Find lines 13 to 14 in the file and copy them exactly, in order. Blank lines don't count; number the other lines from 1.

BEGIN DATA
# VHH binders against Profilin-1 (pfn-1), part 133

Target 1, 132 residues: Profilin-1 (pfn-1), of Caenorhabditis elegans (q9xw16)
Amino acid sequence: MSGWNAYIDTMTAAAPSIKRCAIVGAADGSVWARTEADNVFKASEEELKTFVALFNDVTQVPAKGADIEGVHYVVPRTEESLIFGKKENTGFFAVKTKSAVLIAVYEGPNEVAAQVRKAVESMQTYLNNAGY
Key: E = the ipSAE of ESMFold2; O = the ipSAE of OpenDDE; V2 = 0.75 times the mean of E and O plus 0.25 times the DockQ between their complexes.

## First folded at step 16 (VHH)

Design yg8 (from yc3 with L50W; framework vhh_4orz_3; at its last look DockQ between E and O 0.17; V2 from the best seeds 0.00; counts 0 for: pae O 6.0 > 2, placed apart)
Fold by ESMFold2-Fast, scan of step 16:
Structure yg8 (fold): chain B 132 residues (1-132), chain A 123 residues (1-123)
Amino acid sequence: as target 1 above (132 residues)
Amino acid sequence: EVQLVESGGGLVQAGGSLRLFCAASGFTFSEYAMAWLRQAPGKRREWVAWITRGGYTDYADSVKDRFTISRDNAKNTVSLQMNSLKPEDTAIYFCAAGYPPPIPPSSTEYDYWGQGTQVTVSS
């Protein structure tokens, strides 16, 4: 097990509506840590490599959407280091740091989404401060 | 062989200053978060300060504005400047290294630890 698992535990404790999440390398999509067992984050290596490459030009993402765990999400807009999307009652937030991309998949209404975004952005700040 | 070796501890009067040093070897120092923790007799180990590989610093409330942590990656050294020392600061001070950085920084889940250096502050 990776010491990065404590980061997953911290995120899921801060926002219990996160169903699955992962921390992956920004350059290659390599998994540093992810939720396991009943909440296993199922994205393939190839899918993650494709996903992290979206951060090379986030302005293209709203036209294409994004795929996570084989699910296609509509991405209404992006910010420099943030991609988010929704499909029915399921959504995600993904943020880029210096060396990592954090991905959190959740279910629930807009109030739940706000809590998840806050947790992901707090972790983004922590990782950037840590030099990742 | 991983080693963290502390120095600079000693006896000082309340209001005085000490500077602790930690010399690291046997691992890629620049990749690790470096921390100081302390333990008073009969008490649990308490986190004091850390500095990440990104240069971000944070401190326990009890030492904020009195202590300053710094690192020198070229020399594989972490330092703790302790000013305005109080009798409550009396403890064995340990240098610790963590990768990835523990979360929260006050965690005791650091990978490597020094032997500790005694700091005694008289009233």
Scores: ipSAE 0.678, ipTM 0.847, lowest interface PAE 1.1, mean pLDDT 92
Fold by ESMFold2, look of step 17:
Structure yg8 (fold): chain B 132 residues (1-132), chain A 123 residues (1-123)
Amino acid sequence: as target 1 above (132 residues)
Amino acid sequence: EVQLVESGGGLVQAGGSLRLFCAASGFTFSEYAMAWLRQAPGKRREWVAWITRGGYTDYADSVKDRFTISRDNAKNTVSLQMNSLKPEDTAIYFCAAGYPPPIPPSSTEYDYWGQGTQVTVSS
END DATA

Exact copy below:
Fold by ESMFold2, look of step 17:
Structure yg8 (fold): chain B 132 residues (1-132), chain A 123 residues (1-123)